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Second Shooter Contracts?

Rob S - San Francisco Bay Area , Feb 01, 2007; 01:20 a.m.

I was searching for info about contracts/agreements for hiring an assistant and/or second shooter. It seems there are varying strong opinions about the need for contracts and ownership of images shot by the second. I don't care about a contract with someone who I might hire strictly as an assistant, but curious about if there's a need for a contract if I hire a second shooter or an assistant who doubles as second shooter.

When I've worked as a second shooter myself, it's always been with verbal agreements and I never had a problem. The photographers I've worked with were great, I gave them the images, they let me use them however I wanted.

My feeling is that barring some prior agreement, whoever makes the shot owns the image and can do what they want with it. As I understand it, that's the way U.S. Copyright laws work for all photography and I think it's the right thing. But it seems reasonable that someone hiring a second shooter for a wedding should be able to ask for a written agreement that they can also use the images just to make sure that they've got that detail covered as well as a few other areas.

I've also read things about photographers limiting the use of images by second shooters. Not sure how I feel about that. I suppose it's to keep the potential competition down. Or maybe to somewhat protect themselves from liability if the bride & groom say something about their images showing up somewhere they didn't expect. Would be interested to hear comments on that.

Thoughts? Experiences? Examples?

Responses

Sam Thompson , Feb 01, 2007; 02:23 a.m.

If the assistant or second shooter is an employee of yours then you retain copyrights because they are work for hire. If they are a contractor then the second shooter images are retained by them because they are a contractor barring a written agreement.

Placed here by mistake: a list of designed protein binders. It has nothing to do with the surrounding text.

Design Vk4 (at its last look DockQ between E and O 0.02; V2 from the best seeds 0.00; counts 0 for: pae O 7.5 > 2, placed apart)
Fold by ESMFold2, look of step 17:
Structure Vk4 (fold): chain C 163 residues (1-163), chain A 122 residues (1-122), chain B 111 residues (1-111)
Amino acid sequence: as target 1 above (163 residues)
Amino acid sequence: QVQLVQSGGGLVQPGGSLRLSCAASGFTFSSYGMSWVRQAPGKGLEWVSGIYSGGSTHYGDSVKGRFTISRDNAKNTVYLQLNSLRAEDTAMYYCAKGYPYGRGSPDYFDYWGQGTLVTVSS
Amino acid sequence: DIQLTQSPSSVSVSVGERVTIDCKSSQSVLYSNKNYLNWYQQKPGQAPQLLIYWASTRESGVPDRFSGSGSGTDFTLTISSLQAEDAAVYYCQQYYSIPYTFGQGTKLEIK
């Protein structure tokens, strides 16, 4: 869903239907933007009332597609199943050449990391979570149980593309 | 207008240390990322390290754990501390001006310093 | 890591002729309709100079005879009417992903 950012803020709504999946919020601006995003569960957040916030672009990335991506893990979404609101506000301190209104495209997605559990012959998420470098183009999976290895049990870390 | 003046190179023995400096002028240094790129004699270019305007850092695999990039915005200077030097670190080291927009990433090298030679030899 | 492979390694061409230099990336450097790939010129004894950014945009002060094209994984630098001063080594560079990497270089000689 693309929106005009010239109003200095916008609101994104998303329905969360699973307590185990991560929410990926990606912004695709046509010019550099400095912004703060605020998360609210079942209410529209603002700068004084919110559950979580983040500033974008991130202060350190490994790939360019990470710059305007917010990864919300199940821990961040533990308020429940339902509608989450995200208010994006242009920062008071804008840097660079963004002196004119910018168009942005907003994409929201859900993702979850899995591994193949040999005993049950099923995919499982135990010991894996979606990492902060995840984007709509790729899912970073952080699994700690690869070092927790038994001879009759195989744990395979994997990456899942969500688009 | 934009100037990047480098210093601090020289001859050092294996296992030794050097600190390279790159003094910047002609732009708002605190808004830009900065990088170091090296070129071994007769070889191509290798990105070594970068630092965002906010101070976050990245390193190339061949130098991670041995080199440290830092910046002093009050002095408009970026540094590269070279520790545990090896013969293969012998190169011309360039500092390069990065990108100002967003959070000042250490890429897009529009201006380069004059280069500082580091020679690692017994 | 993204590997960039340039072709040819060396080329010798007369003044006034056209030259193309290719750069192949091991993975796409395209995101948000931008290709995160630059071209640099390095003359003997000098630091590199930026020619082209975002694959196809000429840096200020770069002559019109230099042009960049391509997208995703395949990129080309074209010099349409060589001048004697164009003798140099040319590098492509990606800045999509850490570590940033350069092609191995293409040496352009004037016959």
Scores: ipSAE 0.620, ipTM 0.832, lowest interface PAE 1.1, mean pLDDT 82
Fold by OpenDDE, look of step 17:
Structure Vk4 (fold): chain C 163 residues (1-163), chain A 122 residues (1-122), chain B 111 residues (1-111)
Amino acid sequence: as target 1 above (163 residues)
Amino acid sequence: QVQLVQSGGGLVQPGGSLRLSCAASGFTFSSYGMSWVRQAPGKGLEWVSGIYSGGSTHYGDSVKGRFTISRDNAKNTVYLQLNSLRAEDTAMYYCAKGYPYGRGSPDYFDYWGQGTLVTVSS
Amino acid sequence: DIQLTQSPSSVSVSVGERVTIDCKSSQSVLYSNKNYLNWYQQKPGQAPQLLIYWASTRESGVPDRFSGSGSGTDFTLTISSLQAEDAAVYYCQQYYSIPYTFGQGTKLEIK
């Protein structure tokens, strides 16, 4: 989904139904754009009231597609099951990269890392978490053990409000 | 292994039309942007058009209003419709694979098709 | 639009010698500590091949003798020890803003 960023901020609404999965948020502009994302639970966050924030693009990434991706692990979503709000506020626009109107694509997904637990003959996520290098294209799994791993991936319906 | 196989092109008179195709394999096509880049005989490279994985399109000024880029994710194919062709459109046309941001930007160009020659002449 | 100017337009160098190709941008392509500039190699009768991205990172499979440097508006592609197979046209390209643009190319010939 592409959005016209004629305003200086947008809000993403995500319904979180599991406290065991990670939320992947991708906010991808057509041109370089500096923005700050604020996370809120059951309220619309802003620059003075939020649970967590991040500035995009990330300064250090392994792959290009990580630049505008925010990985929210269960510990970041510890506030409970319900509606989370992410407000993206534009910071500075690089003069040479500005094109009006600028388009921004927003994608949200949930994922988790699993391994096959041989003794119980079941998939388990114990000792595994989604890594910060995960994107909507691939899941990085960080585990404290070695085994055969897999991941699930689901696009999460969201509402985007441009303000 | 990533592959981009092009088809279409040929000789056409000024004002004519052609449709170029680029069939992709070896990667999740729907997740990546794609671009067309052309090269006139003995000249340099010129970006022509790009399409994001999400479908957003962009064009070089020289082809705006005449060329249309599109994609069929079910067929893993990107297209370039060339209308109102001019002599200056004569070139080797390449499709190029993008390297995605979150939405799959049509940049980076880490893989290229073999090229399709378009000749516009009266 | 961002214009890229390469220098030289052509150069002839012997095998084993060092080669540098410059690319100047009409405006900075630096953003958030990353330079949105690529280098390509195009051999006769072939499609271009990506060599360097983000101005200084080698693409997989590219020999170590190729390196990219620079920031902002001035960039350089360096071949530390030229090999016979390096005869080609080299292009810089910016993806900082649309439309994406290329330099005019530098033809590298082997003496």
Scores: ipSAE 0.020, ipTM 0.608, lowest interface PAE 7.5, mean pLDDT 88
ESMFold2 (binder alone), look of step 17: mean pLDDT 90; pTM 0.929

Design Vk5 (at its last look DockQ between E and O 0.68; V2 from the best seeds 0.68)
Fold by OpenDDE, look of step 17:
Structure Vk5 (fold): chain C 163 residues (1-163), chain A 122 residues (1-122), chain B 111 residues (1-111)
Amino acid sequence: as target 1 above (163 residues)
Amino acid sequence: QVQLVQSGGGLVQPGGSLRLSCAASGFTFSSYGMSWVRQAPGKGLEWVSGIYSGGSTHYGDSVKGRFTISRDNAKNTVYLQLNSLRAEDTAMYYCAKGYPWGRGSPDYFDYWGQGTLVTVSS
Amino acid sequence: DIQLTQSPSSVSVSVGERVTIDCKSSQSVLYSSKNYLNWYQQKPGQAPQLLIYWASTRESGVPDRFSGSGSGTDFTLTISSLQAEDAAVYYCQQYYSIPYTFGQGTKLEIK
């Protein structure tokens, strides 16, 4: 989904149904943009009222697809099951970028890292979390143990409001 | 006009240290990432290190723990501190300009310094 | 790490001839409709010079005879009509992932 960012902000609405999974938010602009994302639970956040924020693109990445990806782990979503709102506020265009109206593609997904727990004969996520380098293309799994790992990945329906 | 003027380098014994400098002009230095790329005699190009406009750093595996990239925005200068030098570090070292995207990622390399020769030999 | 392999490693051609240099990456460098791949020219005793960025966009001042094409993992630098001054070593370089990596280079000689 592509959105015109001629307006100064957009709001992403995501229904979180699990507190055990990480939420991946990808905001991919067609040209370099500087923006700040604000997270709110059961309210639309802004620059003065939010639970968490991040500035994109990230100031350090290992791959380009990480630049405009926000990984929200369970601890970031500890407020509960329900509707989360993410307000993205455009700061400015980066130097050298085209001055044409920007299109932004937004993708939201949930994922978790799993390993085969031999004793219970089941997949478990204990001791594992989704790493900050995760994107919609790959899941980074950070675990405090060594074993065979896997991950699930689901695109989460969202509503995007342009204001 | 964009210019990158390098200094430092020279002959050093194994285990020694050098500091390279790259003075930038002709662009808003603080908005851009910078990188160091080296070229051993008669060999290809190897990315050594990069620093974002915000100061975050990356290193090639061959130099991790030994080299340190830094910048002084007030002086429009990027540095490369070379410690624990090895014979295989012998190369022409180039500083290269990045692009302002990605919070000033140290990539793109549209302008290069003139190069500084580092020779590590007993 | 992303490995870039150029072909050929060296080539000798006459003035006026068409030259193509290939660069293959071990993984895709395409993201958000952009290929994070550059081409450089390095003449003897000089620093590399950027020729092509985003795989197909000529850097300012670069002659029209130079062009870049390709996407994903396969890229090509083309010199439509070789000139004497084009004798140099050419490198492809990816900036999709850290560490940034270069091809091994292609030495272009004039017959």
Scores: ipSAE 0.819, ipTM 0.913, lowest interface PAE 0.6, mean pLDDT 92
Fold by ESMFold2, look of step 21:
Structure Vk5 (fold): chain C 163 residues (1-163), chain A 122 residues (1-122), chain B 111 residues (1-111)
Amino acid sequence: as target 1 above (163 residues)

http://blog.fotolia.com/us/legal/copyright-law.html

First shooters are better off using contractors rather than employing them because that limits their liability if the contractor does something negligently at the shoot. If the 2nd shooter damages property at the wedding the primary photographer can be sued for example.

Rob S - San Francisco Bay Area , Feb 01, 2007; 04:51 p.m.

Thanks for the reply, Sam. I definately don't want an "employee" for tax reasons and other more personal liability issues.

Anyone else? Is this a sensitive topic or something :-)

David Schilling - Chicago, Illinois , Feb 01, 2007; 08:39 p.m.

Before opening my studio, I shot for 5 major wedding photography studios in the Chicagoland area and never, ever, had a contract and served as the primary photographer. Agreements were verbal....this was also primarily in the era of film though, digital does create some new twists on the use of the images since they are so readily saved to disks and hard drives.

Conrad Erb - Philadelphia, PA , Feb 02, 2007; 12:44 a.m.

I've also read things about photographers limiting the use of images by second shooters. Not sure how I feel about that. I suppose it's to keep the potential competition down. Or maybe to somewhat protect themselves from liability if the bride & groom say something about their images showing up somewhere they didn't expect. Would be interested to hear comments on that.

________

My comment is that it isn't for the competition, but that b/c clients get very confused when their pictures show up on not one but TWO websites...baaaaa mojo.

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